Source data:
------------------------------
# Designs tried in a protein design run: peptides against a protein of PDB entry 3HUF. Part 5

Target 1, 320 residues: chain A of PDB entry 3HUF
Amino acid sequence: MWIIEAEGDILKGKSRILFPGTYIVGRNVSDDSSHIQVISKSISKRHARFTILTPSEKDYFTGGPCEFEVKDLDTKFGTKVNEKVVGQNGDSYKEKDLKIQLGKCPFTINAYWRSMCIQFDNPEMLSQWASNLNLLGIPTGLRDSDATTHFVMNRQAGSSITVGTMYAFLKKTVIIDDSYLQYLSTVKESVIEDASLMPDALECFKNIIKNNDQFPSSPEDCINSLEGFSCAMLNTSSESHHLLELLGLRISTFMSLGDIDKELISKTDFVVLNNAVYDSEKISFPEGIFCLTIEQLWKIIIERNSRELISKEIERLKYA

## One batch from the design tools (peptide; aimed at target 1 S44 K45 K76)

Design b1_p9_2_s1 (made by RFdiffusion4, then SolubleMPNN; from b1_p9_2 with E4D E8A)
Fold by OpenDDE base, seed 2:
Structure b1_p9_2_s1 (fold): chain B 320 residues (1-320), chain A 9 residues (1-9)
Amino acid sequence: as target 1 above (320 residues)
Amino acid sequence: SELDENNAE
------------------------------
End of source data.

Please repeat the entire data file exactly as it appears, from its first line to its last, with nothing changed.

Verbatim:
# Designs tried in a protein design run: peptides against a protein of PDB entry 3HUF. Part 5

Target 1, 320 residues: chain A of PDB entry 3HUF
Amino acid sequence: MWIIEAEGDILKGKSRILFPGTYIVGRNVSDDSSHIQVISKSISKRHARFTILTPSEKDYFTGGPCEFEVKDLDTKFGTKVNEKVVGQNGDSYKEKDLKIQLGKCPFTINAYWRSMCIQFDNPEMLSQWASNLNLLGIPTGLRDSDATTHFVMNRQAGSSITVGTMYAFLKKTVIIDDSYLQYLSTVKESVIEDASLMPDALECFKNIIKNNDQFPSSPEDCINSLEGFSCAMLNTSSESHHLLELLGLRISTFMSLGDIDKELISKTDFVVLNNAVYDSEKISFPEGIFCLTIEQLWKIIIERNSRELISKEIERLKYA

## One batch from the design tools (peptide; aimed at target 1 S44 K45 K76)

Design b1_p9_2_s1 (made by RFdiffusion4, then SolubleMPNN; from b1_p9_2 with E4D E8A)
Fold by OpenDDE base, seed 2:
Structure b1_p9_2_s1 (fold): chain B 320 residues (1-320), chain A 9 residues (1-9)
Amino acid sequence: as target 1 above (320 residues)
Amino acid sequence: SELDENNAE